Joey, who was taking up the rear, was walking at a very slow pace. “How are you holding up, Joey?” asked Rob.
At that moment, Joey decided to collapse.
It took a while to get him up, but he had gotten all the rest he needed. “Who says we have a water break?” he said.
Five to two, in favor of the break. Reluctantly, both counselors agreed.
So that got us to the top of South Pack. We had lunch up there, and Rob looked into the Fig Newton basket. “Oh, how thoughtful of Scott to leave two left over,” he said.
I looked over at North Pack, where we would end our day’s hike. I was already tired enough, and a hike over the ridge wasn’t exactly what I really wanted.
But the views were terrific. We could see North Pack and a lot of other mountains in the distance. And it may have been tiring, brutal, vigorous and aggressive, but it was fun.
“Look at this!” said Scott. Derek was over at the picnic table with him. “I bet that other Seton Trek group carved this stuff into the table last night.”
That’s right. Another Seton Trek was on South Pack last night, and this is what we read:
“Danielle wuz here”
“Derek is Dumb”
“Derek is dumb,” I said, reading the carvings. “I agree with that one hundred and fifty-nine percent.” Both of us laughed.
“Okay, let’s go.” That was the call that got us going down the ridge toward North Pack, endlessly far away in the distance.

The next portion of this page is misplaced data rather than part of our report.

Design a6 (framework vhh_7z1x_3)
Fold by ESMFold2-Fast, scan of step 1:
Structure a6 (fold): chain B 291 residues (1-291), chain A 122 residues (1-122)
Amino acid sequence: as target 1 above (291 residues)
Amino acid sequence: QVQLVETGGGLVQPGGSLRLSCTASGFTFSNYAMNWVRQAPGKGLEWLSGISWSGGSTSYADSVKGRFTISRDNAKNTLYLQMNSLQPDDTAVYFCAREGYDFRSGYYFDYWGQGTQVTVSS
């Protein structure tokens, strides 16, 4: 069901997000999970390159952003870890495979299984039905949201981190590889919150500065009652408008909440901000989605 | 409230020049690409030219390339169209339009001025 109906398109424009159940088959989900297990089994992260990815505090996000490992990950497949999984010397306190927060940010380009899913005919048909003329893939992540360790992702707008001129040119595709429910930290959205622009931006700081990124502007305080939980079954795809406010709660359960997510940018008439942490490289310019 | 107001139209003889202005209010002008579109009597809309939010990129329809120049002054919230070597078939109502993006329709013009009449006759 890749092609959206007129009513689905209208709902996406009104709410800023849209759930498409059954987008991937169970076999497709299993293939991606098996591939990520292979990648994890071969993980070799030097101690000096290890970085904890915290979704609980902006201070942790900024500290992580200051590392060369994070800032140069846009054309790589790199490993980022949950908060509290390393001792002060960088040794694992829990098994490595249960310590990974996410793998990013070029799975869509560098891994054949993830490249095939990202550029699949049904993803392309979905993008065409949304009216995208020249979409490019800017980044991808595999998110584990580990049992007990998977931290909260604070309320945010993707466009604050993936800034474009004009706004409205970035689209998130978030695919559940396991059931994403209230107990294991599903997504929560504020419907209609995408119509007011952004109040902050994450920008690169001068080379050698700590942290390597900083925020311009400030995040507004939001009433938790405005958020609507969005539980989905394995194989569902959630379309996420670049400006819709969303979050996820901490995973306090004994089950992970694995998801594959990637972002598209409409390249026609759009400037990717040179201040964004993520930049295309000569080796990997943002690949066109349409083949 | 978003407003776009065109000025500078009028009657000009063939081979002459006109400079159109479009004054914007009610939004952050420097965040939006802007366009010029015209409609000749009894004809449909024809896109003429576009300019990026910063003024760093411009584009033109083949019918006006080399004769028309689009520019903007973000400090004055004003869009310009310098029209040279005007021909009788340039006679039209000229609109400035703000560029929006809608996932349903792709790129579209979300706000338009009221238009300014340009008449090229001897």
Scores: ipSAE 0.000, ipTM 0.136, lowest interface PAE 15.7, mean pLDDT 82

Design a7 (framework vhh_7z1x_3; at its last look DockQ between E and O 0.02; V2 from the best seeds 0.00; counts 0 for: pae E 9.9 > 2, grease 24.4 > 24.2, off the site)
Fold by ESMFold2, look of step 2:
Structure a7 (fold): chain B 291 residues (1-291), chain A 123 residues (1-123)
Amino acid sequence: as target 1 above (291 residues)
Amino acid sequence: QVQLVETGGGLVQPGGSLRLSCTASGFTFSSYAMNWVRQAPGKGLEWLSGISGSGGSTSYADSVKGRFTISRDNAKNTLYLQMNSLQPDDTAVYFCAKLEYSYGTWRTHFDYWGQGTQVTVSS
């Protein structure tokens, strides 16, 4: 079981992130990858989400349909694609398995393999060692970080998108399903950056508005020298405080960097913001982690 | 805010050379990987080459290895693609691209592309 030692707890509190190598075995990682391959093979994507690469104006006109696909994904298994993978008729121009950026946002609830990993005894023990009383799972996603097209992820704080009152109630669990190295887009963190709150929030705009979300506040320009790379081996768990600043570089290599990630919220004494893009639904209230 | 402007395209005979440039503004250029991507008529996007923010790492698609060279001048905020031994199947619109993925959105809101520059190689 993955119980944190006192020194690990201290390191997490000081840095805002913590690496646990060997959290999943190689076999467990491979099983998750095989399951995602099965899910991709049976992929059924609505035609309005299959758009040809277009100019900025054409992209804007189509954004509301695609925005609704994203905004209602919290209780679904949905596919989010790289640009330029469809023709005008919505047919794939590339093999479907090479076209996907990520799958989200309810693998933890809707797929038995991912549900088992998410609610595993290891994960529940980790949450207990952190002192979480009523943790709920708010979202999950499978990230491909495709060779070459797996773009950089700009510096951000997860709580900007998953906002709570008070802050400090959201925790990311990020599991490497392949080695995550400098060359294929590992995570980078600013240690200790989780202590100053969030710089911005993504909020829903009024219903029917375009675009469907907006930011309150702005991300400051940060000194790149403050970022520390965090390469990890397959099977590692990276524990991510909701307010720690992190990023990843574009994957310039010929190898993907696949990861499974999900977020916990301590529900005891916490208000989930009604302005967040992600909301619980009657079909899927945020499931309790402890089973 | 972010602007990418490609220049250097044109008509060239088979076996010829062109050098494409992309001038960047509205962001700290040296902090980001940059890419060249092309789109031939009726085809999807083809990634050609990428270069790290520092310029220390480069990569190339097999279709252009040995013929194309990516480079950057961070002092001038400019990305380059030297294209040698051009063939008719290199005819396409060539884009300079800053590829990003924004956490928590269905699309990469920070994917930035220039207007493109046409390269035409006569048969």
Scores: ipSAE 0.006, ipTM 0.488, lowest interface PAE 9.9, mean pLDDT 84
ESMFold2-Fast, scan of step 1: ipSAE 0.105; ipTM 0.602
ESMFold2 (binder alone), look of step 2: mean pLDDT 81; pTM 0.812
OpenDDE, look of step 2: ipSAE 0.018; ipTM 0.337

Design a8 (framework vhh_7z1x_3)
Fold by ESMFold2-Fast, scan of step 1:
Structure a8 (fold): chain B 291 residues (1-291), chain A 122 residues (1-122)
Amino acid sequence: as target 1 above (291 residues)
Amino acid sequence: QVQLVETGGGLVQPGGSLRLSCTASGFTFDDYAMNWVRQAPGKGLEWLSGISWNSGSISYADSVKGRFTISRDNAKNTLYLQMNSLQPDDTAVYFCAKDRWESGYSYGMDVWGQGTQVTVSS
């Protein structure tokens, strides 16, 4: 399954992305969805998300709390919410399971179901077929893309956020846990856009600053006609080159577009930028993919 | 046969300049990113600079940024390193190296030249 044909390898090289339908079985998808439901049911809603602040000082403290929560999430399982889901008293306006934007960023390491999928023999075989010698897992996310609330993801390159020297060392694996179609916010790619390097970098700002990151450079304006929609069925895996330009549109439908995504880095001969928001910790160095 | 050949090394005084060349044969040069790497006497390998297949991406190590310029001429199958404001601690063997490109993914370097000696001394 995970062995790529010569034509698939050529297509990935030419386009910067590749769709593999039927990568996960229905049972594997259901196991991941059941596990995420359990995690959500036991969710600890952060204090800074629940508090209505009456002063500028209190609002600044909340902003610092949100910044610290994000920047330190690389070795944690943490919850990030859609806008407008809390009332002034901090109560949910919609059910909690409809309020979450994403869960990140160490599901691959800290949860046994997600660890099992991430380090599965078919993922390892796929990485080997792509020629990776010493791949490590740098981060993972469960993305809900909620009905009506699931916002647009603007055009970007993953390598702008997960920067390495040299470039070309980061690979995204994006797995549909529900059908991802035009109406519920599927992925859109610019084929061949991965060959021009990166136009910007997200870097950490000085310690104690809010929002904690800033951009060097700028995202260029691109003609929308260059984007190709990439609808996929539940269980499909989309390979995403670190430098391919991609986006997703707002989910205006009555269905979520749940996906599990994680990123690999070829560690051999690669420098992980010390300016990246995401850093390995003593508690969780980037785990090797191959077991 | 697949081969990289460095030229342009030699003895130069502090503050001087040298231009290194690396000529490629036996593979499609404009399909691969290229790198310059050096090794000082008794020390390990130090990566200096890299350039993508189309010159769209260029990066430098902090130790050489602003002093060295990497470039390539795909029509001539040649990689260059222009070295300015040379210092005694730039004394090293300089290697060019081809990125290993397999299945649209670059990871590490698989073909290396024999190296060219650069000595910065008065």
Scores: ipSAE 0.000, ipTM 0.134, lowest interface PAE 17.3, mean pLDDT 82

It felt as if my backpack weighed thirty-one hundred pounds, instead of thirty-one. And the climb up the cliff trails to North Pack’s summit just about did me in.
Unfortunately, when I got to the top, I couldn’t really appreciate the view. I dug my sleeping bag out, and then collapsed.
Most of us did the same, and it was about two hours later when we got up for dinner. Rob managed to knock the stew pot over again. “Lick it up!” Scott said.
All of us watched, waiting to see what would happen next.
“I made you do it, so I guess it’s only fair that I do it, too,” he finally said, resignedly. And then he got down on all fours, and I won’t go into detail.
I looked back on South Pack Mountain, and smiled with satisfaction. It was well worth it: the views from here were the best ever, and it was COLD!
That’s right, cold, in a summer like this! The mercury dipped to 47 degrees (Fahrenheit, not centigrade) that night. The entire mountain was covered by a cloud.
Joey and I tried to sleep out under the stars, but it was too cold.
I woke up that morning and watched the sun rise.
Then I let my mind drift downstream. Just two months ago at this exact time, I was slaving away over the homework assigned by Mrs. Splendore, the English teacher back at school. And in another month, I’d be slaving away over more homework (which is what I’m doing right now.) Sad, isn’t it?
“Chocolate granola time!” Heather shouted, banging her dishes to get attention. She had promised it yesterday. She was using the left over cocoa to mix it with granola. “I eat it all the time at home,” she explained.
It took her about five minutes to make it. Then, she tossed a pot of it on the ground and said, “Dig in.”
I helped myself to some, and dug in. It wasn’t bad, sort of like chocolate pudding with wheat and stuff.
Later that day, we packed up our stuff, and headed out.
Larry picked us up at the bottom of the mountain, where, as he had promised, he shot our “after” picture. Derek purposely stuck his finger up his nose, while giving Carl rabbit ears with his other hand, but Larry didn’t seem to mind.
Then, we all pile into the car. I laid my thirty-one pound backpack down, and grinned.
Wapack was over for now, but the memories of it will always stay with me, forever. It was great!